The Office of Government Information Services (OGIS) is an office that began operating within the National Archives and Records Administration in 2009, and is charged with a variety of duties aimed toward improving the FOIA process. OGIS was created by Congress under the 2007 amendments to the federal FOIA. It is statutorily charged with:
1. reviewing agencies’ FOIA policies, procedures, and compliance;
2. “recommend[ing] policy changes to Congress and the President to improve the administration of” FOIA; and
3. offer[ing] mediation services to resolve disputes between persons making requests under [the FOIA] and administrative agencies as a non-exclusive alternative to litigation;” and further, “at the discretion of the Office, [it] may issue advisory opinions if mediation has not resolved the dispute.”1
Among other things, OGIS acts as an “ombudsman” to facilitate better communication between a requester and the agency, and to potentially resolve disputes related to the request. Since OGIS’s services are free to FOIA requesters, seeking its services may be a good alternative to litigation. OGIS generally prefers that requesters go through the administrative appeals process before contacting the office for assistance. However, when you are dealing with long delays, difficulties in reaching an agency contact, or miscommunication over what is being requested, OGIS may be able to help resolve issues before a formal administrative appeal is lodged.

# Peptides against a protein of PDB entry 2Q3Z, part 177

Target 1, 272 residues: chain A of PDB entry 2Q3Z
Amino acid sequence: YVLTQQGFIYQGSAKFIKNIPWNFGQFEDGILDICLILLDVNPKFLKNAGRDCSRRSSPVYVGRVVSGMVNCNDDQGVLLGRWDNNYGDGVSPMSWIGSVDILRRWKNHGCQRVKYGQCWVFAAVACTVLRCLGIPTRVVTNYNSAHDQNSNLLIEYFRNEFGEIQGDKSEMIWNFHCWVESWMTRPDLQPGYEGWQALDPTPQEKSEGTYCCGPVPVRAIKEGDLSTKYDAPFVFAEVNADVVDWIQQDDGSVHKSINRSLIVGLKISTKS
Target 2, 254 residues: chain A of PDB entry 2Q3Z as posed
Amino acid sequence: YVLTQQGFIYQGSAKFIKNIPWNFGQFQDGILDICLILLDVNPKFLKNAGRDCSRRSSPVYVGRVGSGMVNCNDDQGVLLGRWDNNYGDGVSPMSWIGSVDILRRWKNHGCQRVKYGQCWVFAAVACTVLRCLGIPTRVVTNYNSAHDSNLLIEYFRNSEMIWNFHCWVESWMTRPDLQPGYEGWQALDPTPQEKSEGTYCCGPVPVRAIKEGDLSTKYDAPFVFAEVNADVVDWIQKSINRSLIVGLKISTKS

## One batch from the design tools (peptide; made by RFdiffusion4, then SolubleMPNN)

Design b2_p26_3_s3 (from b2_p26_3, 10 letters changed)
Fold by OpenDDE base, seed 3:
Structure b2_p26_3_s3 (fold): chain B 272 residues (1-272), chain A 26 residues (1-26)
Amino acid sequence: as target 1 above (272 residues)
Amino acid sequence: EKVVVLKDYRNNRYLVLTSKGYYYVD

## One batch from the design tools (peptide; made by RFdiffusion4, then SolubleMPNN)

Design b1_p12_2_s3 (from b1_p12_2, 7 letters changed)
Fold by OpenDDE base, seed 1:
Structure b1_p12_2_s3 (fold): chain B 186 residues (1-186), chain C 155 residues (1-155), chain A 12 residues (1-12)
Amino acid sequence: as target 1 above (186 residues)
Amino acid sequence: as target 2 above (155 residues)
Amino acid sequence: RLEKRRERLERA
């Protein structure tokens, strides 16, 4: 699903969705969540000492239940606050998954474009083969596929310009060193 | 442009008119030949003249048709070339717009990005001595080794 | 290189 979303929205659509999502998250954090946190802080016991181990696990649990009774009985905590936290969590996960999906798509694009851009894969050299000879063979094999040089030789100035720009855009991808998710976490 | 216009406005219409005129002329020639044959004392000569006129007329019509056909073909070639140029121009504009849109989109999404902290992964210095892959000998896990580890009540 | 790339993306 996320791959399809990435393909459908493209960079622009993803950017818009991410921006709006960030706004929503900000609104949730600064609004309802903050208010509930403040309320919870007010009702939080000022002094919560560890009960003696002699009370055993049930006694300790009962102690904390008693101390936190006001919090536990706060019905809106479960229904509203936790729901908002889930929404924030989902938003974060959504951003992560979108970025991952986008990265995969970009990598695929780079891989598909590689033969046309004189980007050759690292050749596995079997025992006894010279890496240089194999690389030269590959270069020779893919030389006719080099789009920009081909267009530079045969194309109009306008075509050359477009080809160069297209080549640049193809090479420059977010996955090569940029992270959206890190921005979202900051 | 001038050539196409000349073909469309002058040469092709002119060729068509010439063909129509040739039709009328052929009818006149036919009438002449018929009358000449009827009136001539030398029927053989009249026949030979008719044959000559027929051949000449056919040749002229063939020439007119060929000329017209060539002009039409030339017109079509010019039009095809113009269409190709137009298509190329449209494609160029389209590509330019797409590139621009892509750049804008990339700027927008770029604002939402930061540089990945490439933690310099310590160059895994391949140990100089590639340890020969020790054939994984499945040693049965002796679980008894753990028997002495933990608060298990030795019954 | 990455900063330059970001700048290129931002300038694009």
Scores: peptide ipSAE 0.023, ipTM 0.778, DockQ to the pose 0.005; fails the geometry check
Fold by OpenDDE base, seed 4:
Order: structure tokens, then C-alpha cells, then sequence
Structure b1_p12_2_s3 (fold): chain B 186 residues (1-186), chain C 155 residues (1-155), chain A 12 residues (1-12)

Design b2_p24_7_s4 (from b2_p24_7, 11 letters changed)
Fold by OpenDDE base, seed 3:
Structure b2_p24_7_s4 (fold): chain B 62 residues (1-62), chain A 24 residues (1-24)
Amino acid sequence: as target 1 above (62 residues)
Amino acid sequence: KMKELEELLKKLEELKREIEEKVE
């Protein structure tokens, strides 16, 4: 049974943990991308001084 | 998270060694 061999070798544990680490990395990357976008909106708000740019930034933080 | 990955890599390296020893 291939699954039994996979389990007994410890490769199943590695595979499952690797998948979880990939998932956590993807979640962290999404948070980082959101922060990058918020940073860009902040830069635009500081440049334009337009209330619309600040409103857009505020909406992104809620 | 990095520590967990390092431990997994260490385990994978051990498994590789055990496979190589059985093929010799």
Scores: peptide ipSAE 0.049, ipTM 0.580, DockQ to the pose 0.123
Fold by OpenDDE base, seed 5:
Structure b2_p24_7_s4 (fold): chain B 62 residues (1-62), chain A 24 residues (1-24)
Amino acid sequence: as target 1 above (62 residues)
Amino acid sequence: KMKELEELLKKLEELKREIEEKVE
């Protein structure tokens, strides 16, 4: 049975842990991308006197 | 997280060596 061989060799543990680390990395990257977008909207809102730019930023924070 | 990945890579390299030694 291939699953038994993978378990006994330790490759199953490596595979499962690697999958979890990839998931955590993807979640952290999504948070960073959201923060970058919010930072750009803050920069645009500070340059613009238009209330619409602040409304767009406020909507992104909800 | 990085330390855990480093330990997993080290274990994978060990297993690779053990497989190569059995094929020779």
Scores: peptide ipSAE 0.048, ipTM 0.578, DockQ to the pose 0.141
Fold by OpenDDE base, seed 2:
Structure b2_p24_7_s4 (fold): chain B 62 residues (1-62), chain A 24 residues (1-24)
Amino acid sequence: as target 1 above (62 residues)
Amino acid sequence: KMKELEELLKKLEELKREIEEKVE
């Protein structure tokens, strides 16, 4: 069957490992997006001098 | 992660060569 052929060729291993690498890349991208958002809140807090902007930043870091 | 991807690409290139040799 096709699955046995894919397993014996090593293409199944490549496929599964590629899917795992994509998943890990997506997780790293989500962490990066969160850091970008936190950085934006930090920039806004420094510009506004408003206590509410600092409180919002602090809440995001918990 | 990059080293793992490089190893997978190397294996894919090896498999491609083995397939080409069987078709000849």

It is important to note that OGIS cannot compel an agency to take a specific action or to even engage in its dispute resolution processes. While many agencies are willing to work with it, OGIS cannot force an agency to do so. You should also note that OGIS is intended to be a neutral party that does not necessarily advocate for a requester or an agency. Rather, it exists in part to help ensure the law and FOIA process is properly followed and to otherwise help resolve FOIA-related disputes.
OGIS may be particularly helpful where you believe the agency is unreasonably delaying processing your FOIA request, or is not timely corresponding with you regarding your request. By contacting the agency, OGIS may be able to provide you with updates on the status of your FOIA request and when you can anticipate a response. Additionally, OGIS may be helpful in resolving disputes related to an agency’s withholding of records, use of records exemptions, fee-related issues (such as excessive fees or the denial of a fee waiver request), or a denial of expedited processing.
Again, OGIS’s services are designed to address FOIA request-related issues generally arising after the submission of a request, and, ideally, after you make an administrative appeal. For more information about OGIS’s services, visit its homepage.
For information or assistance on initially crafting and submitting a FOIA request or appeal, as well as access to FOIA request and appeal letter templates, you should visit the Reporters Committee’s Federal Open Government Guide or contact us at (703) 807-2100.
1 5 U.S.C. § 552(h)(2-3).